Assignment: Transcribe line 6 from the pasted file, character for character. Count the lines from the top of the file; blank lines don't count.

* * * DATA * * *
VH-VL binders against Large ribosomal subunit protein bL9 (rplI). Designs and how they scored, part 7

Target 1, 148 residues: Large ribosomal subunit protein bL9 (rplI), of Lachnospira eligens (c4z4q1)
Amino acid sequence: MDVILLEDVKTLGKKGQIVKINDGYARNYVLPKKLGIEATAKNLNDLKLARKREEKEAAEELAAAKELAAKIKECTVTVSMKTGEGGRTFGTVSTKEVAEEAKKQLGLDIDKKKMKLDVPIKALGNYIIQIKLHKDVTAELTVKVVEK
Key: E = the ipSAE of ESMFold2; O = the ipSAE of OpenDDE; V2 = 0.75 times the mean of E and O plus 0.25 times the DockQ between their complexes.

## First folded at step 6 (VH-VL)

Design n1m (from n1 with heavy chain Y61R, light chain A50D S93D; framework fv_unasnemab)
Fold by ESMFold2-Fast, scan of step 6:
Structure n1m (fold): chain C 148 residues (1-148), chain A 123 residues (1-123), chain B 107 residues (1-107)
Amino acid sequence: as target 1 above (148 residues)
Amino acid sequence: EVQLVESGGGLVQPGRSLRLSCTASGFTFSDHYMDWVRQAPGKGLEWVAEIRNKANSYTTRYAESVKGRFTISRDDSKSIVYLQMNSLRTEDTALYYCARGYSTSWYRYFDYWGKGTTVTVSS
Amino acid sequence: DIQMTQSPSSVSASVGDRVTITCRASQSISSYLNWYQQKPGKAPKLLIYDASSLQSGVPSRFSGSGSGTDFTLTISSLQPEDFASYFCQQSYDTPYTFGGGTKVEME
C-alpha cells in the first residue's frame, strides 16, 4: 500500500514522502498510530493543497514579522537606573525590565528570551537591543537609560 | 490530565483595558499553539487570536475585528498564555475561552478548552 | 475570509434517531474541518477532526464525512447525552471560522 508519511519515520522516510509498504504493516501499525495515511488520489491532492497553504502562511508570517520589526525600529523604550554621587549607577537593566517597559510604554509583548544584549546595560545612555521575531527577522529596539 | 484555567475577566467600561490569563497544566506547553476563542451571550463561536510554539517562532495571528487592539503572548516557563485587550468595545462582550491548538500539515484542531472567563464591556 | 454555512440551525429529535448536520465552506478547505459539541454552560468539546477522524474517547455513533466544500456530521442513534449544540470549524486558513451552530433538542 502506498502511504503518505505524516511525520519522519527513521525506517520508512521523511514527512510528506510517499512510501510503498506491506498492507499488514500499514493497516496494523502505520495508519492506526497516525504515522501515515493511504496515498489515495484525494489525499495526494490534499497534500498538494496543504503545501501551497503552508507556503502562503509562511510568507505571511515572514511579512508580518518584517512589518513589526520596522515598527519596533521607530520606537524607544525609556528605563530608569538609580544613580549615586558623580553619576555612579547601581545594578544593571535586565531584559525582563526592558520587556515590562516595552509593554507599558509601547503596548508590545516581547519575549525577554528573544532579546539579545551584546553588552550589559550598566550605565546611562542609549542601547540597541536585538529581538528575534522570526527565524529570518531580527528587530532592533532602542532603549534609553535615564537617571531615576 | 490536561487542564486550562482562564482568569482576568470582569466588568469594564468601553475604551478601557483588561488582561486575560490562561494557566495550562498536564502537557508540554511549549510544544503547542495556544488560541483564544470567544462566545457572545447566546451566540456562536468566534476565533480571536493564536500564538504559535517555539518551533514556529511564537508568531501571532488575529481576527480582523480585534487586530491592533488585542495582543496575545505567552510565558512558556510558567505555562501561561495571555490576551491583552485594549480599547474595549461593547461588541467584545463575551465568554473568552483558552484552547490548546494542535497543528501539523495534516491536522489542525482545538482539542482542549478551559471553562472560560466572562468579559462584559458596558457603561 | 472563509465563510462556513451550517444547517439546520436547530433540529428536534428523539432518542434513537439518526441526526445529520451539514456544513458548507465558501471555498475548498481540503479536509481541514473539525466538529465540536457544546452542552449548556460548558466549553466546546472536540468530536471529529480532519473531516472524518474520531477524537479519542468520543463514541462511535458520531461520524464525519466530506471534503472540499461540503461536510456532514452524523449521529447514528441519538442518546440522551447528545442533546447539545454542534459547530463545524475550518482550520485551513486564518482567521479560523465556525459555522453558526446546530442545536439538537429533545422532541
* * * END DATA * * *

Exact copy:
Design n1m (from n1 with heavy chain Y61R, light chain A50D S93D; framework fv_unasnemab)